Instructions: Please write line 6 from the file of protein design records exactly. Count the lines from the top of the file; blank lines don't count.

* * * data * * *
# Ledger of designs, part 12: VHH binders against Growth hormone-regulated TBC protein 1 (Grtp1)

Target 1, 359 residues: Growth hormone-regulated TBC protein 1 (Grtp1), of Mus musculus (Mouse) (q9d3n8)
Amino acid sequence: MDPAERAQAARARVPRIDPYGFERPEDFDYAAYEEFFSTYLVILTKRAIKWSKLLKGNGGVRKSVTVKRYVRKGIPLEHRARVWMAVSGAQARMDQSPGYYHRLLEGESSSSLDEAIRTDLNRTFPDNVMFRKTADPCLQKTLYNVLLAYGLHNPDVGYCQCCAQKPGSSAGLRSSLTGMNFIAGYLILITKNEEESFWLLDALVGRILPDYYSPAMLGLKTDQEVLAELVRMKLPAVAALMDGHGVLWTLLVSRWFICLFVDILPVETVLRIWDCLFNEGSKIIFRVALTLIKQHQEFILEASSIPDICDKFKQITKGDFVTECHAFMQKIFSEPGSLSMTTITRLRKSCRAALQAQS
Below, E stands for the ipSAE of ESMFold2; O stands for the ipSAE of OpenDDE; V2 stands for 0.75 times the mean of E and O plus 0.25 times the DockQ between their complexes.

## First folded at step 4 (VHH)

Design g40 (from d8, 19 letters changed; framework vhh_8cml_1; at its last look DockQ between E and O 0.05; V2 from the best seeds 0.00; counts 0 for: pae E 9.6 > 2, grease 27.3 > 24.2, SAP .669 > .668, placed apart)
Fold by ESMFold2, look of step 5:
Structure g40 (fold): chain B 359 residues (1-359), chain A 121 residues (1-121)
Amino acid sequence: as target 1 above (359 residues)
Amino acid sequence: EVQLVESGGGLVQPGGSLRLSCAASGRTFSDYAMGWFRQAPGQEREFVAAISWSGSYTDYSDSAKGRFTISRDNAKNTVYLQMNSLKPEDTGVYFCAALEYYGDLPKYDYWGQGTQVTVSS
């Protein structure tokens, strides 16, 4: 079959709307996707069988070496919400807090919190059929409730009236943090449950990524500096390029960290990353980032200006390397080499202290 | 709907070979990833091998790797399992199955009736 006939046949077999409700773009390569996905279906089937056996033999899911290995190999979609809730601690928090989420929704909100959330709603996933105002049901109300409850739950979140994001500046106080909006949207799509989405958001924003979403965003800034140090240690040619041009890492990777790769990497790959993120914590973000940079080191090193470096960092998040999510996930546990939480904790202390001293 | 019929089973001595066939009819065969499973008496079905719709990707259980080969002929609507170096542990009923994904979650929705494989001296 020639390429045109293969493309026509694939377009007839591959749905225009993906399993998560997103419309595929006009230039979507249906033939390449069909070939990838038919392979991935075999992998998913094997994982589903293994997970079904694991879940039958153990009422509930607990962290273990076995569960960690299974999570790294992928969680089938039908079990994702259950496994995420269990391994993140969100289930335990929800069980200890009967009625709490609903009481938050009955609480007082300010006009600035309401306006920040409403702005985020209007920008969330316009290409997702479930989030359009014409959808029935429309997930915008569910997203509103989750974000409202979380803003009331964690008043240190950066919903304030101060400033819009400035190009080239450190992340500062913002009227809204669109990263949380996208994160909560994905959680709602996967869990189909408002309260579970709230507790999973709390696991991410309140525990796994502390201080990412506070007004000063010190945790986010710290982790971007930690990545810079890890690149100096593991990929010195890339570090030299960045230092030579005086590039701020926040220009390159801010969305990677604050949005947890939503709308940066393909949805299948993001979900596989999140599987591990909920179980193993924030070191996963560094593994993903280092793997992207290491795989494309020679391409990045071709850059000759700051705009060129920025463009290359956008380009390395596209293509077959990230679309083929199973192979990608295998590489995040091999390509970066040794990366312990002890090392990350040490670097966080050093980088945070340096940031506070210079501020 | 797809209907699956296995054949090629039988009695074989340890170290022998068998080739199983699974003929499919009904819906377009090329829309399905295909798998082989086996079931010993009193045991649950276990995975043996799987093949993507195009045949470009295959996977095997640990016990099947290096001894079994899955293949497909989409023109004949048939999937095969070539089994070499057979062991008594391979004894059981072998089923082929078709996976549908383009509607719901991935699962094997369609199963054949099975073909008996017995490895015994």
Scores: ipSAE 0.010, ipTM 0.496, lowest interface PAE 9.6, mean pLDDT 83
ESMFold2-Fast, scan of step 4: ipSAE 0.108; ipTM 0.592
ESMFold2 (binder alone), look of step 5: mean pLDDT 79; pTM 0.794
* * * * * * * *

Design g40 (from d8, 19 letters changed; framework vhh_8cml_1; at its last look DockQ between E and O 0.05; V2 from the best seeds 0.00; counts 0 for: pae E 9.6 > 2, grease 27.3 > 24.2, SAP .669 > .668, placed apart)